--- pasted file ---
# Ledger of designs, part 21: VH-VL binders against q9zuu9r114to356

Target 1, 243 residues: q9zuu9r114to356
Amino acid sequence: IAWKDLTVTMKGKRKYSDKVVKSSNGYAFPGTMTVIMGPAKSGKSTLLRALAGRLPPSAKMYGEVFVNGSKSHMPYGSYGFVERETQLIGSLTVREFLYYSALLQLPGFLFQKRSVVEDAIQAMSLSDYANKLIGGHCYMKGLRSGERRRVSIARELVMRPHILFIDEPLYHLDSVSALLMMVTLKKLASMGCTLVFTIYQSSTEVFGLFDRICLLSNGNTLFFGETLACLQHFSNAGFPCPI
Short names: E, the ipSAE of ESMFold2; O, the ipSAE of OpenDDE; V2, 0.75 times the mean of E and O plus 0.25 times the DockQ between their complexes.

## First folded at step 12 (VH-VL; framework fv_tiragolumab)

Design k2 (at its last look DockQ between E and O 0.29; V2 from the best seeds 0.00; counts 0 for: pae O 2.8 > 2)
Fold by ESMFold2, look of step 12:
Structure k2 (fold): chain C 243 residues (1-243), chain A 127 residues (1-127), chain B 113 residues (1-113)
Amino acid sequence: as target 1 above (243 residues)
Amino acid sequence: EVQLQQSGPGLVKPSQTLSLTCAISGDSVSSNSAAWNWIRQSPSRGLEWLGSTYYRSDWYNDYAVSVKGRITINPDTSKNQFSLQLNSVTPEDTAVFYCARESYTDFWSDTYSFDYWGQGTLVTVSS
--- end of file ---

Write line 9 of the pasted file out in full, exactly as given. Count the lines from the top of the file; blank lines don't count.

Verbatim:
Amino acid sequence: as target 1 above (243 residues)